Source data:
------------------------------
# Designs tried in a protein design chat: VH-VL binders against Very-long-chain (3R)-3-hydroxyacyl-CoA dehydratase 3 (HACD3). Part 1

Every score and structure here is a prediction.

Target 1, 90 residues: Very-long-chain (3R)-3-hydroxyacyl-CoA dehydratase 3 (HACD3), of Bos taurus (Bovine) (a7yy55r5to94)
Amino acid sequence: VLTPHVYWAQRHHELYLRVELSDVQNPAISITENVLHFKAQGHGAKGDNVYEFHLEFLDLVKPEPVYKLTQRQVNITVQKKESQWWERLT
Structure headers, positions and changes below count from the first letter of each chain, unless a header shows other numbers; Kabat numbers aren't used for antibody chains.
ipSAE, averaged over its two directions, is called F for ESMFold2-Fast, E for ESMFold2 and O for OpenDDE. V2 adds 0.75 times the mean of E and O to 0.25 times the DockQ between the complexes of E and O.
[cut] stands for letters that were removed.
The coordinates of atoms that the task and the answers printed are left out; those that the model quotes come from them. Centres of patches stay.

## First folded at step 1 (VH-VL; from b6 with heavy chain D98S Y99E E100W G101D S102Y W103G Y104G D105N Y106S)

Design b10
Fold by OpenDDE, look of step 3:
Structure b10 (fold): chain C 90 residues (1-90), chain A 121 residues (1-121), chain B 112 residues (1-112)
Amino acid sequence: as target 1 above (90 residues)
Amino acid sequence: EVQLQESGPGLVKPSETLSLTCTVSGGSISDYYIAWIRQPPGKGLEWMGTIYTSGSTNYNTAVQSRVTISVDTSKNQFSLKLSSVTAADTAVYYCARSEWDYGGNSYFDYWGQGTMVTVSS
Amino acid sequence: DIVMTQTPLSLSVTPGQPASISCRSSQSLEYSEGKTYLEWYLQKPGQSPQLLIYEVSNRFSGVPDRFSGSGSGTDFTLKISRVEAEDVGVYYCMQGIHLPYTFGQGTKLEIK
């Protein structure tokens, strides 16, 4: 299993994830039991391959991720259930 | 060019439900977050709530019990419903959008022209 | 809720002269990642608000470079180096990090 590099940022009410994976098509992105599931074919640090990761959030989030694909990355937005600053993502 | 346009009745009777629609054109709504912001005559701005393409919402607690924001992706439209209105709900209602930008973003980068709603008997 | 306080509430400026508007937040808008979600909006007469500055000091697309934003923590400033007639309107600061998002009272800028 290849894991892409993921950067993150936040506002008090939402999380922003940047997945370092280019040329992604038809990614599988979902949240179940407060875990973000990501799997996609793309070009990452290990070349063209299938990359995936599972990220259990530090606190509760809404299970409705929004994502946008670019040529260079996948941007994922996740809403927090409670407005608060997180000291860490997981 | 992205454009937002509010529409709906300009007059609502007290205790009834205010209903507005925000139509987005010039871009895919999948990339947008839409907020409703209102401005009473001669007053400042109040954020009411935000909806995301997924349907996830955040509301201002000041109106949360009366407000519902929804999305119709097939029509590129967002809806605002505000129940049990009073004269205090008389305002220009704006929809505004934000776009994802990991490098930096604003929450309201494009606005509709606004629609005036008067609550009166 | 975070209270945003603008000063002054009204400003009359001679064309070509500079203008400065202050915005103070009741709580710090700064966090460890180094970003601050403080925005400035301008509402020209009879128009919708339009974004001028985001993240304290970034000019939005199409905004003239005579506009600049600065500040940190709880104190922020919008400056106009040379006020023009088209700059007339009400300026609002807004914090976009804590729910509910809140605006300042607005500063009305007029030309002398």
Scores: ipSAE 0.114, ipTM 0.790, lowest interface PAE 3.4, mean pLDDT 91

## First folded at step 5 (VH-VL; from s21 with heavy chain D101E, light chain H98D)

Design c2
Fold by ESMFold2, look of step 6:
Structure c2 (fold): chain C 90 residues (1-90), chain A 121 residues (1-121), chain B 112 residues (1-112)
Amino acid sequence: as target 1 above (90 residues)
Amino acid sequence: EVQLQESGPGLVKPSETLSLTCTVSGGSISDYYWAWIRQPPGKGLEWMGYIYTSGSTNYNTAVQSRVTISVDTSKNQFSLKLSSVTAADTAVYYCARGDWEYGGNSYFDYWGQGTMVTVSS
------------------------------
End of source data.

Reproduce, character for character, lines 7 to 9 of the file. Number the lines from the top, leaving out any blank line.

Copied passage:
[cut] stands for letters that were removed.
The coordinates of atoms that the task and the answers printed are left out; those that the model quotes come from them. Centres of patches stay.

## First folded at step 1 (VH-VL; from b6 with heavy chain D98S Y99E E100W G101D S102Y W103G Y104G D105N Y106S)